"One (of the gels) was based on Glugg, which is a Norwegian mulled wine spice - so cardamom, cloves, cinnamon et cetera." Hoffmann explained to CoffeeGeek. "The other side was flavoured with roast almonds, almond essence and a little cream."
The foam mousse on top was another special concoction. "On top the espresso was mixed with a honey that sadly I ran out of." Hoffman said. "The honey I wanted to use came from bees on a coffee farm in Brazil but for the finals I used another honey. I turned all of these into a thick mousse using some secret ingredients."
The drink visually and artistically was a hit with both the judges and the audience. In the first round, almost all the signature drinks looked perfect; in the final round, Hoffmann had a bit more difficulty keeping the vertical gels separated.
As a performance Barista, he was on top of his game, and while he would say he was very nervous, he seemed relaxed and made the judges feel very much welcome and at home during his presentation. I saw his espresso shots up close and they looked damned good. His milk texturing techniques were very practiced, and the entire performance was polished, entertaining, and had a touch of elegance to it.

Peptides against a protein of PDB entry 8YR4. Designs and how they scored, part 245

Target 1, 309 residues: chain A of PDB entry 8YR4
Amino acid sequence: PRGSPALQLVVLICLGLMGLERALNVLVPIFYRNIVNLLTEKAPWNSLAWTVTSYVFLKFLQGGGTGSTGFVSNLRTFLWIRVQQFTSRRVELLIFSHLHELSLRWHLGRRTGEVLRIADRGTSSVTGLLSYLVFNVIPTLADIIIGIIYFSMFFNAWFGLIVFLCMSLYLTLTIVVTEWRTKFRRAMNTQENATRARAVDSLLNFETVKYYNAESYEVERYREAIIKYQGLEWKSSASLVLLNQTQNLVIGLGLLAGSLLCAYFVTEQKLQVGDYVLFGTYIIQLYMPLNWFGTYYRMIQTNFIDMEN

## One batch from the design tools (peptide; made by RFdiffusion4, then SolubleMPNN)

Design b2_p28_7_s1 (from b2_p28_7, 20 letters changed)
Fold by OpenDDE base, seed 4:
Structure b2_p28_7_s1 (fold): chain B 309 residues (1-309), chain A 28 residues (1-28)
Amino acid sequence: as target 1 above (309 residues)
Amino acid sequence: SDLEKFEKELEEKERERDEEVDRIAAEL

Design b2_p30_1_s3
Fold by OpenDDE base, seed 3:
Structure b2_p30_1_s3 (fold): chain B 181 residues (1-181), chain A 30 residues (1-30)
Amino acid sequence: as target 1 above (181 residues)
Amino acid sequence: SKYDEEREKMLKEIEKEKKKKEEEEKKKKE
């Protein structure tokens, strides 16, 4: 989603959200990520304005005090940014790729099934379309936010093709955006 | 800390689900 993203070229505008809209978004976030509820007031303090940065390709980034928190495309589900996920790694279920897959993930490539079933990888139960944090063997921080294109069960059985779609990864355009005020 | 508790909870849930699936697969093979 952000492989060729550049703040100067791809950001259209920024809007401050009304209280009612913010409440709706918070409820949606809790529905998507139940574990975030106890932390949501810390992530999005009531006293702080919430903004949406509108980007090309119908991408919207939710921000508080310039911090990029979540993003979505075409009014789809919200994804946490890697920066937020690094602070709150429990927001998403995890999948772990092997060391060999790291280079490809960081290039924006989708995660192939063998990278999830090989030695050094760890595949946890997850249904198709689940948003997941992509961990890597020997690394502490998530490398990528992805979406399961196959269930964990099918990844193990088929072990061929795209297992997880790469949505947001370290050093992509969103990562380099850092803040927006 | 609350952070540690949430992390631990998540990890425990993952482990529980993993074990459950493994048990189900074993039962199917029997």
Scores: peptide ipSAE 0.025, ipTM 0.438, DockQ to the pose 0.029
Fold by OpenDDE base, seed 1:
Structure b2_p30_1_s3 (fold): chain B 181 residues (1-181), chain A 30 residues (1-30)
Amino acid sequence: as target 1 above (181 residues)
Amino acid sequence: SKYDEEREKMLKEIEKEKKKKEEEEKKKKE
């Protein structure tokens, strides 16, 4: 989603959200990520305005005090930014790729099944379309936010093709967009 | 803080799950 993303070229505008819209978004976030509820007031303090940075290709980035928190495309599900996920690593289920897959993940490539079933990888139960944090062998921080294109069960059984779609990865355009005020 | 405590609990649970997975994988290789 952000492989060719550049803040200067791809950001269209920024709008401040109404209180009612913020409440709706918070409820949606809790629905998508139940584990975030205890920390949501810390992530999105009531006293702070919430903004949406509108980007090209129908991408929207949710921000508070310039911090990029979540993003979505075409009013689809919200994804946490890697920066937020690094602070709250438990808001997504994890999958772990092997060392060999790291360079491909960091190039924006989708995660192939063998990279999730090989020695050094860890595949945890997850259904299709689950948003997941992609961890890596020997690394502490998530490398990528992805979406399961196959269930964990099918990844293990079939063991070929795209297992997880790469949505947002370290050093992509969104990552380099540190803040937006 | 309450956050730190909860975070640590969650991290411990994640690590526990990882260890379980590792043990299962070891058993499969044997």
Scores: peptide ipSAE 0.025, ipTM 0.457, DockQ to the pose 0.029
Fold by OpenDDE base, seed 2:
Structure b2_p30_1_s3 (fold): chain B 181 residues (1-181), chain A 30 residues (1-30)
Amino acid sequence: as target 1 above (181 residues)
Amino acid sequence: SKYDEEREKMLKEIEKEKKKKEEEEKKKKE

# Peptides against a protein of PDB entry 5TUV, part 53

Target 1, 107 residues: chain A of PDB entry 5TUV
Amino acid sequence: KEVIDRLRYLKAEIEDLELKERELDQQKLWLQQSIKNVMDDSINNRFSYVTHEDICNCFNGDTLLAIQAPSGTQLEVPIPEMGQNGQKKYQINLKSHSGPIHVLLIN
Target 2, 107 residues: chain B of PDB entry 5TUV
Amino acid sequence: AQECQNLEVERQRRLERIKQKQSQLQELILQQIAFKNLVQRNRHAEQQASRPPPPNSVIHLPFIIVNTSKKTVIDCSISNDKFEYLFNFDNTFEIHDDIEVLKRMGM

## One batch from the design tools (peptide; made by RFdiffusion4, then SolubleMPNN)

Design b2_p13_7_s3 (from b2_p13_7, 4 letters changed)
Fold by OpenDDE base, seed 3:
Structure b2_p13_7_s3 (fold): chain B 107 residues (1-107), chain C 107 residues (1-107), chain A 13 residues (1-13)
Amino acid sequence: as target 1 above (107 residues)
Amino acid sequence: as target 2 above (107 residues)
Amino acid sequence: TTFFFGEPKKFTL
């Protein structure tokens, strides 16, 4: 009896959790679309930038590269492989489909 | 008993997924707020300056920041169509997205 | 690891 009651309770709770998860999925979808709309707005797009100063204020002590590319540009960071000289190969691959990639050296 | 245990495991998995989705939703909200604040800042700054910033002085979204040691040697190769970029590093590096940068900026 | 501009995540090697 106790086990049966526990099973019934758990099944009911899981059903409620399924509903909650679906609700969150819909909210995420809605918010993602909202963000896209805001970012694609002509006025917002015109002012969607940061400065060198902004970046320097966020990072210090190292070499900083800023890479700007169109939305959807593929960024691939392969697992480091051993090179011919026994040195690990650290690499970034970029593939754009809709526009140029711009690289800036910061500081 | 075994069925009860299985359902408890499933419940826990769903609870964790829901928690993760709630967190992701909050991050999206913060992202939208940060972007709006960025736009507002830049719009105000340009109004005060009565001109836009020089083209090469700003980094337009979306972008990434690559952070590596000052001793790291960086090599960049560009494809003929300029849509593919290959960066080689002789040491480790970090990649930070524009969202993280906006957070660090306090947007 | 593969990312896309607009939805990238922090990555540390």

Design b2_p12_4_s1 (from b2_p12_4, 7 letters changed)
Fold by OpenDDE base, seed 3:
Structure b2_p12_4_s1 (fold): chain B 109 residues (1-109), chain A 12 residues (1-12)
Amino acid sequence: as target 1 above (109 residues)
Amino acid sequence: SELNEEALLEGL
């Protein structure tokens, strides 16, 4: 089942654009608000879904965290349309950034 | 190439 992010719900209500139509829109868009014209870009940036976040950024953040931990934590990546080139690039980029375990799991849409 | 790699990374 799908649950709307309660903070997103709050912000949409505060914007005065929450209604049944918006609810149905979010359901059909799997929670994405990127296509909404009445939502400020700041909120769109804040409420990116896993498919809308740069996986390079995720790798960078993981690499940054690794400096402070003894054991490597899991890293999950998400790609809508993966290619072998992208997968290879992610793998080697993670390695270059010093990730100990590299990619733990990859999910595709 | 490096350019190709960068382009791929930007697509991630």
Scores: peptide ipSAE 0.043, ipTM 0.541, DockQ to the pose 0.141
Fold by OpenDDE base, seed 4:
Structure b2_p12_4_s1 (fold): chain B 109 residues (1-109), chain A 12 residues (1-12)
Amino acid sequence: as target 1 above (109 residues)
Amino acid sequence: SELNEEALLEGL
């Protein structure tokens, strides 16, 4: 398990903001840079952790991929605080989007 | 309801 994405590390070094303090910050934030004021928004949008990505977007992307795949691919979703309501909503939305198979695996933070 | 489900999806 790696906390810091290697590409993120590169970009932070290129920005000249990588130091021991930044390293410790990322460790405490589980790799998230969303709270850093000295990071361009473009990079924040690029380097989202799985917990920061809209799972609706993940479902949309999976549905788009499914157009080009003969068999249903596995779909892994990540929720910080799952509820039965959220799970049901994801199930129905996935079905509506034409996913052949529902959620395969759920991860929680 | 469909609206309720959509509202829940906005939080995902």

When asked what he liked most about competing in the World Barista Championships, Hoffmann said, "For me it is the chance to build a blend, to immerse myself in coffee with the single goal of taste and nothing else affecting my choices. Baristas are often disconnected from their coffee and it is a great experience and a great learning tool to develop something you are proud to work with, and that holds great potential for the coffee you serve."